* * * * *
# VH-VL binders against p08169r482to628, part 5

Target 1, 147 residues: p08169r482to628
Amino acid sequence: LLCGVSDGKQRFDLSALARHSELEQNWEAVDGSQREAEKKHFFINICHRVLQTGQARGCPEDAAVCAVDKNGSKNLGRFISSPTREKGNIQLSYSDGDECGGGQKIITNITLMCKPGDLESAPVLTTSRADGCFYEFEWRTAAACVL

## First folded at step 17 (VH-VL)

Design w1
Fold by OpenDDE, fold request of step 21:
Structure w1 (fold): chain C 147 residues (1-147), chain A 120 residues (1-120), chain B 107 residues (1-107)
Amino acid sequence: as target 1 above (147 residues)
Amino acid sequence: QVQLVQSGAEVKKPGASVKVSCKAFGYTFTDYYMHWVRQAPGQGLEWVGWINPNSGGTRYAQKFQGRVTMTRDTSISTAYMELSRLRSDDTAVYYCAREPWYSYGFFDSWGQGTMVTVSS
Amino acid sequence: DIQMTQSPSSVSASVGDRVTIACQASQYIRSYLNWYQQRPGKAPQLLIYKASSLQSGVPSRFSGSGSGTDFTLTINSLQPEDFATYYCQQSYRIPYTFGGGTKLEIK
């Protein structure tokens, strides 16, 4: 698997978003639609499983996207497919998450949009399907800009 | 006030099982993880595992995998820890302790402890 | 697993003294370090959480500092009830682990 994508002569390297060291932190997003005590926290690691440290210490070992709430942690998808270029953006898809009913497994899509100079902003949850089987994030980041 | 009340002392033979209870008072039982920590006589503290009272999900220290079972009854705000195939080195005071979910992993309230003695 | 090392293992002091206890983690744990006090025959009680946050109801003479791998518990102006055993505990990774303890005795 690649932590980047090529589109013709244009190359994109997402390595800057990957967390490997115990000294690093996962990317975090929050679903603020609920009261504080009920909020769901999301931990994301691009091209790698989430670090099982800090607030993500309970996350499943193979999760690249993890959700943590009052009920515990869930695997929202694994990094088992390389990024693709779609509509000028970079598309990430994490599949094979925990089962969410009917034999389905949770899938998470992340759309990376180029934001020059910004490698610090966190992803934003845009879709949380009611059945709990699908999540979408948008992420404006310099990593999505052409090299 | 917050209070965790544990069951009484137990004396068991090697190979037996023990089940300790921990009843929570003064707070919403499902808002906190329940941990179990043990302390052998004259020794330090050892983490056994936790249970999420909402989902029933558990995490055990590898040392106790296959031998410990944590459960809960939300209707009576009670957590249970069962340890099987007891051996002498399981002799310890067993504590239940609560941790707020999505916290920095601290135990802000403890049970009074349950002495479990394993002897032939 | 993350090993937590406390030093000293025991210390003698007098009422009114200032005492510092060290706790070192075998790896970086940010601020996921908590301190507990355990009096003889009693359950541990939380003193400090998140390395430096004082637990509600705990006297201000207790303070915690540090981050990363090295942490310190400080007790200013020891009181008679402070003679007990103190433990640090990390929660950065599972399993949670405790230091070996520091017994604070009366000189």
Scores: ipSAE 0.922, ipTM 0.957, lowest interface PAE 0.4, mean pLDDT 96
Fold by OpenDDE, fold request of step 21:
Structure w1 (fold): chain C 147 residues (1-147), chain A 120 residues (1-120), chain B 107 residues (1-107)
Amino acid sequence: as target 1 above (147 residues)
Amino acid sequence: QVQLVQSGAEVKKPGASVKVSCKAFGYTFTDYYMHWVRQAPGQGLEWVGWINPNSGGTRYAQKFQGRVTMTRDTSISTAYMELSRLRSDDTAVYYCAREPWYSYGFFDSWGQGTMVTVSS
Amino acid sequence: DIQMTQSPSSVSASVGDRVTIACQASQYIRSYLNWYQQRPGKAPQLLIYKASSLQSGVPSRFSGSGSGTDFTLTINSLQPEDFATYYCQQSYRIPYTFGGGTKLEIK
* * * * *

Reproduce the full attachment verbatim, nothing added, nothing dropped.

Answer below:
# VH-VL binders against p08169r482to628, part 5

Target 1, 147 residues: p08169r482to628
Amino acid sequence: LLCGVSDGKQRFDLSALARHSELEQNWEAVDGSQREAEKKHFFINICHRVLQTGQARGCPEDAAVCAVDKNGSKNLGRFISSPTREKGNIQLSYSDGDECGGGQKIITNITLMCKPGDLESAPVLTTSRADGCFYEFEWRTAAACVL

## First folded at step 17 (VH-VL)

Design w1
Fold by OpenDDE, fold request of step 21:
Structure w1 (fold): chain C 147 residues (1-147), chain A 120 residues (1-120), chain B 107 residues (1-107)
Amino acid sequence: as target 1 above (147 residues)
Amino acid sequence: QVQLVQSGAEVKKPGASVKVSCKAFGYTFTDYYMHWVRQAPGQGLEWVGWINPNSGGTRYAQKFQGRVTMTRDTSISTAYMELSRLRSDDTAVYYCAREPWYSYGFFDSWGQGTMVTVSS
Amino acid sequence: DIQMTQSPSSVSASVGDRVTIACQASQYIRSYLNWYQQRPGKAPQLLIYKASSLQSGVPSRFSGSGSGTDFTLTINSLQPEDFATYYCQQSYRIPYTFGGGTKLEIK
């Protein structure tokens, strides 16, 4: 698997978003639609499983996207497919998450949009399907800009 | 006030099982993880595992995998820890302790402890 | 697993003294370090959480500092009830682990 994508002569390297060291932190997003005590926290690691440290210490070992709430942690998808270029953006898809009913497994899509100079902003949850089987994030980041 | 009340002392033979209870008072039982920590006589503290009272999900220290079972009854705000195939080195005071979910992993309230003695 | 090392293992002091206890983690744990006090025959009680946050109801003479791998518990102006055993505990990774303890005795 690649932590980047090529589109013709244009190359994109997402390595800057990957967390490997115990000294690093996962990317975090929050679903603020609920009261504080009920909020769901999301931990994301691009091209790698989430670090099982800090607030993500309970996350499943193979999760690249993890959700943590009052009920515990869930695997929202694994990094088992390389990024693709779609509509000028970079598309990430994490599949094979925990089962969410009917034999389905949770899938998470992340759309990376180029934001020059910004490698610090966190992803934003845009879709949380009611059945709990699908999540979408948008992420404006310099990593999505052409090299 | 917050209070965790544990069951009484137990004396068991090697190979037996023990089940300790921990009843929570003064707070919403499902808002906190329940941990179990043990302390052998004259020794330090050892983490056994936790249970999420909402989902029933558990995490055990590898040392106790296959031998410990944590459960809960939300209707009576009670957590249970069962340890099987007891051996002498399981002799310890067993504590239940609560941790707020999505916290920095601290135990802000403890049970009074349950002495479990394993002897032939 | 993350090993937590406390030093000293025991210390003698007098009422009114200032005492510092060290706790070192075998790896970086940010601020996921908590301190507990355990009096003889009693359950541990939380003193400090998140390395430096004082637990509600705990006297201000207790303070915690540090981050990363090295942490310190400080007790200013020891009181008679402070003679007990103190433990640090990390929660950065599972399993949670405790230091070996520091017994604070009366000189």
Scores: ipSAE 0.922, ipTM 0.957, lowest interface PAE 0.4, mean pLDDT 96
Fold by OpenDDE, fold request of step 21:
Structure w1 (fold): chain C 147 residues (1-147), chain A 120 residues (1-120), chain B 107 residues (1-107)
Amino acid sequence: as target 1 above (147 residues)
Amino acid sequence: QVQLVQSGAEVKKPGASVKVSCKAFGYTFTDYYMHWVRQAPGQGLEWVGWINPNSGGTRYAQKFQGRVTMTRDTSISTAYMELSRLRSDDTAVYYCAREPWYSYGFFDSWGQGTMVTVSS
Amino acid sequence: DIQMTQSPSSVSASVGDRVTIACQASQYIRSYLNWYQQRPGKAPQLLIYKASSLQSGVPSRFSGSGSGTDFTLTINSLQPEDFATYYCQQSYRIPYTFGGGTKLEIK